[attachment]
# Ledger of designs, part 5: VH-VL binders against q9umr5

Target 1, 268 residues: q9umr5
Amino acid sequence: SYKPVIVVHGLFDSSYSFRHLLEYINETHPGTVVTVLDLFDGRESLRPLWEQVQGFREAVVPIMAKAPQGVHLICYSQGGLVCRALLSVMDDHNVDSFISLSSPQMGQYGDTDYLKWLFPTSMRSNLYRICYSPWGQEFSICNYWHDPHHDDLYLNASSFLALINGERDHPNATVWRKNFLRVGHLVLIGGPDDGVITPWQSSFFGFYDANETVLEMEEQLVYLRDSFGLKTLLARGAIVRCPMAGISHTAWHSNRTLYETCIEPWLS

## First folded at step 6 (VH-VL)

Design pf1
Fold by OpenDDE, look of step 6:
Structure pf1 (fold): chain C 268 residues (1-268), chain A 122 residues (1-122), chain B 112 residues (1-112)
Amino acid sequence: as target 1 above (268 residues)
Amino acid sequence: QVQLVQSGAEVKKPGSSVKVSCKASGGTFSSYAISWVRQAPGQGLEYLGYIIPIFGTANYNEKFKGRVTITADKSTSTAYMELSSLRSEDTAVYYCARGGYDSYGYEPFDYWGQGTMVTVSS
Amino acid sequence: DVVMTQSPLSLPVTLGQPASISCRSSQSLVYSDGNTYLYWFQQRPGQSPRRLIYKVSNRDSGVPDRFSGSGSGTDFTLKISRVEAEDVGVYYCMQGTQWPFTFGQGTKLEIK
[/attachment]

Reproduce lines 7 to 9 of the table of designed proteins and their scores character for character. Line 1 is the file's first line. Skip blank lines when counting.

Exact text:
Structure pf1 (fold): chain C 268 residues (1-268), chain A 122 residues (1-122), chain B 112 residues (1-112)
Amino acid sequence: as target 1 above (268 residues)
Amino acid sequence: QVQLVQSGAEVKKPGSSVKVSCKASGGTFSSYAISWVRQAPGQGLEYLGYIIPIFGTANYNEKFKGRVTITADKSTSTAYMELSSLRSEDTAVYYCARGGYDSYGYEPFDYWGQGTMVTVSS